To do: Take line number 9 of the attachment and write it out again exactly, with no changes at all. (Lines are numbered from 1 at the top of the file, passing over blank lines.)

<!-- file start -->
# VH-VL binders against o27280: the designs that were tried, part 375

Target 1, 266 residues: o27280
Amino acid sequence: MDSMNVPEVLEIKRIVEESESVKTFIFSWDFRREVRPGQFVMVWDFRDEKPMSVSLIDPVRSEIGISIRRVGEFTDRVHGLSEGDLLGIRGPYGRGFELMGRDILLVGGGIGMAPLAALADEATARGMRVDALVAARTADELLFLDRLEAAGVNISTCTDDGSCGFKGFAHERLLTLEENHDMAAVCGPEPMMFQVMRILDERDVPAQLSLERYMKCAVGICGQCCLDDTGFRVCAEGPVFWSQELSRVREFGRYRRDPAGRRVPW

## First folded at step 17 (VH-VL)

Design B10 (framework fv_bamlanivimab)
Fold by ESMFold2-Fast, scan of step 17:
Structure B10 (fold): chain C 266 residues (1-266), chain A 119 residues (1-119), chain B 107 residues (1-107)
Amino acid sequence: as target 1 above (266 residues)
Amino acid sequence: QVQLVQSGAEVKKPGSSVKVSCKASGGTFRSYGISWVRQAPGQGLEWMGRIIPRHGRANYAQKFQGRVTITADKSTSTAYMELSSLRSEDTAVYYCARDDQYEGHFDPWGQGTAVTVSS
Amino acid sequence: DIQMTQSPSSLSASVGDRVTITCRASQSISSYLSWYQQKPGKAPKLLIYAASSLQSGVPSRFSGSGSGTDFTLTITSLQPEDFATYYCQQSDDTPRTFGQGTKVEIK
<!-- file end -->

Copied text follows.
Amino acid sequence: QVQLVQSGAEVKKPGSSVKVSCKASGGTFRSYGISWVRQAPGQGLEWMGRIIPRHGRANYAQKFQGRVTITADKSTSTAYMELSSLRSEDTAVYYCARDDQYEGHFDPWGQGTAVTVSS